2. durable infant/toddler products, nursery products
All durable infant or toddler products must meet certain children’s product safety requirements, such as:
- lead in surface coatings
- lead content
- phthalate content (in certain circumstances)
- mandatory testing at a CPSC-accepted laboratory
- registration cards
- tracking labels and other markings.
Mandatory standards were set for: play yards, bath seats, portable bed rails, infant walkers and toddler beds, high chairs, booster chairs, hook-on chairs; gates and other enclosures; stationary activity centers; infant carriers; strollers; walkers; swings; and bassinets and cradles, changing tables, infant bathtubs, and infant slings.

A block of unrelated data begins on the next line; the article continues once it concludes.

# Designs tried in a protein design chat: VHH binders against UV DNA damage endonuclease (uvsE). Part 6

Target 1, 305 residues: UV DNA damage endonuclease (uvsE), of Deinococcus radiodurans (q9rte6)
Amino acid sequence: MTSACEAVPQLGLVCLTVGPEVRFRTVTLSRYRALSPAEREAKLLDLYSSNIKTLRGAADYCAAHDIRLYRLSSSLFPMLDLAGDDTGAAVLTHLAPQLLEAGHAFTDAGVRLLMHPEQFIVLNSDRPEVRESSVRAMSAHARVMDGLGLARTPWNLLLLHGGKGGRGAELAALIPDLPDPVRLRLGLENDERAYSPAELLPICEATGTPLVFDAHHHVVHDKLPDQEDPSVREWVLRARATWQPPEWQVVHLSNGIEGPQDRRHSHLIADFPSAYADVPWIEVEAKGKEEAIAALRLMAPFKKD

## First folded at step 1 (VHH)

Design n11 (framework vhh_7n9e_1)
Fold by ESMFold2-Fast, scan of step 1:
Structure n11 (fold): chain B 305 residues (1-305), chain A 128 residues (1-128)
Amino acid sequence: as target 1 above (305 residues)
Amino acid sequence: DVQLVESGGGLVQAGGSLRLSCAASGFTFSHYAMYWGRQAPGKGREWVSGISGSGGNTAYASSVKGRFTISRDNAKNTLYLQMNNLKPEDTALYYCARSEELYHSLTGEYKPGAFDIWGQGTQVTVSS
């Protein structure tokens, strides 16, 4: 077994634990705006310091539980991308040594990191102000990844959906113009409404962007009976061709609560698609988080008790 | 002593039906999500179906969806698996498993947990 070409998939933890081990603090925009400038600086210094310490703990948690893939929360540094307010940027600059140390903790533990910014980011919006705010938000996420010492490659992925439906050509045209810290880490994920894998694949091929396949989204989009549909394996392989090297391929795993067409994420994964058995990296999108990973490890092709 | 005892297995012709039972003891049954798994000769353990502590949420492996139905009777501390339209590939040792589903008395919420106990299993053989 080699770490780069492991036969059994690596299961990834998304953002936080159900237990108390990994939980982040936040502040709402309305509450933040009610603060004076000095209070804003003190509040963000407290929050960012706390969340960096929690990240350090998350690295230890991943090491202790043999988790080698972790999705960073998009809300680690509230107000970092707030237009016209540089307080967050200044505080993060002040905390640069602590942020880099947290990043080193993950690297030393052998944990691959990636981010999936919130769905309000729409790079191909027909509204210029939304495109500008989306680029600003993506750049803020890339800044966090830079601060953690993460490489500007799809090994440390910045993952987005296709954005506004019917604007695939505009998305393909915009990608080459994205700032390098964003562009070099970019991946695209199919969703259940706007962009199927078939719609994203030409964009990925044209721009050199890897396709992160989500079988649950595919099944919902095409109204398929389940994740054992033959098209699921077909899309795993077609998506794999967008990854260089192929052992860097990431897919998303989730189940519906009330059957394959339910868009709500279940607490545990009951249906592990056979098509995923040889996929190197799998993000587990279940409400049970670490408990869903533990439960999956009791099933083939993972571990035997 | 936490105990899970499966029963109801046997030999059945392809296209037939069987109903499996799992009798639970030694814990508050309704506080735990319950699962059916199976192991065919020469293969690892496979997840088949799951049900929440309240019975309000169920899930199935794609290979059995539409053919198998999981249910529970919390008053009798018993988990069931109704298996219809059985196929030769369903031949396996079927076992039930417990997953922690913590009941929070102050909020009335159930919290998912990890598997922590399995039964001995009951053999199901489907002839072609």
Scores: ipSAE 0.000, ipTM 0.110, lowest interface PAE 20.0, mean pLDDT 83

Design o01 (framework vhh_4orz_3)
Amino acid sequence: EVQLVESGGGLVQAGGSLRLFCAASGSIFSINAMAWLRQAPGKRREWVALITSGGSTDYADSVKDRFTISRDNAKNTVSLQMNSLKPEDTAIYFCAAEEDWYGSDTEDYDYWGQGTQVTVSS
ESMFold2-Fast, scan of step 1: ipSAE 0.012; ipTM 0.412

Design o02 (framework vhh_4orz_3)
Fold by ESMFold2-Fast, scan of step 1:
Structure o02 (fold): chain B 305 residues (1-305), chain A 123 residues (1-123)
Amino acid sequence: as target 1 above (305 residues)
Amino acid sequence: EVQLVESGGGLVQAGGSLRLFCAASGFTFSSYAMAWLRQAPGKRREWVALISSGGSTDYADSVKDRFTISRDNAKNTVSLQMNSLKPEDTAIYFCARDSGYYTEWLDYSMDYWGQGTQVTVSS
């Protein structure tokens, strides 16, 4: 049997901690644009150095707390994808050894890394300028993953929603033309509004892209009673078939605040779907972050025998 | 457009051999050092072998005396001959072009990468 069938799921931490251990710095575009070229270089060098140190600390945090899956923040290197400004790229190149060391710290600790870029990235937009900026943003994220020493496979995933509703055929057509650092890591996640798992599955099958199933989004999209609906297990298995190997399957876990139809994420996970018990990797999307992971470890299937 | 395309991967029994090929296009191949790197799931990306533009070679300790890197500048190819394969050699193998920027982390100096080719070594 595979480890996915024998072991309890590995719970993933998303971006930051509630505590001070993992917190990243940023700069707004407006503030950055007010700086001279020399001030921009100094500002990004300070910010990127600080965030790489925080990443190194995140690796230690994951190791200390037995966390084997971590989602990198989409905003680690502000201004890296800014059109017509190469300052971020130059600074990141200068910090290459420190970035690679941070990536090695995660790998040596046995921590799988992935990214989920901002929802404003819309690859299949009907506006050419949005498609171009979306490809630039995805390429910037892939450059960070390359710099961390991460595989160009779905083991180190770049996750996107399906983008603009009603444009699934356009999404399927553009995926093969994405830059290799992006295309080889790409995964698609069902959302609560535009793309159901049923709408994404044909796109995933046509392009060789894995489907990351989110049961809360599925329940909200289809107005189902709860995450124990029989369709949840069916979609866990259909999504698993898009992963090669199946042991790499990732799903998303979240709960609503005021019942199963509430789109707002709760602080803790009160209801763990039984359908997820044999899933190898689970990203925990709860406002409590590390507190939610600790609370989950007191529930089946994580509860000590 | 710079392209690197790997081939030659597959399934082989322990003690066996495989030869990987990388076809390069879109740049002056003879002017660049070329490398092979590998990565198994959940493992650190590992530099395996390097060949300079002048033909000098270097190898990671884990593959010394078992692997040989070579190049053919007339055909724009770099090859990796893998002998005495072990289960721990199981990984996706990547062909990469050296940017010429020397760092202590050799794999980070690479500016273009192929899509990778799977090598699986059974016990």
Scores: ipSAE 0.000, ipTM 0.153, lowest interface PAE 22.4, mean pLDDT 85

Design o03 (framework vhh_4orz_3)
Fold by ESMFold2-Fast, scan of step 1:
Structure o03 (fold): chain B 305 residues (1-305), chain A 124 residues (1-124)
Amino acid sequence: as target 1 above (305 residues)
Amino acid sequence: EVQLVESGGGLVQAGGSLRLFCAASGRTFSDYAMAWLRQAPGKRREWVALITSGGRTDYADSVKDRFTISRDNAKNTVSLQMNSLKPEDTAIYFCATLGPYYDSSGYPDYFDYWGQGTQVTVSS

Any children’s product that contains more lead than 100 ppm (parts per million) will be treated as a banned hazardous substance under the Federal Hazardous Substances.
The limit of lead allowed in surface coatings or paint in durable infant or toddler products is 90 ppm. Previously, the limit was 600 ppm.
It is prohibited to manufacture for sale, distribute in commerce, or import any children’s toy or childcare article/durable infant or toddler product that contains the phthalates:
- di-(2-ethylhexyl) phthalate (DEHP)
- dibutyl phthalate (DBP)
- benzyl butyl phthalate (BBP)
- diisononyl phthalate (DINP)
- di-n-pentyl phthalate (DPENP)
- diisobutyl phthalate (DIBP)
- di-n-hexyl phthalate (DHEXP)
- dicyclohexyl phthalate (DCHP)
at levels higher than 0.1% (each).
5. tracking labels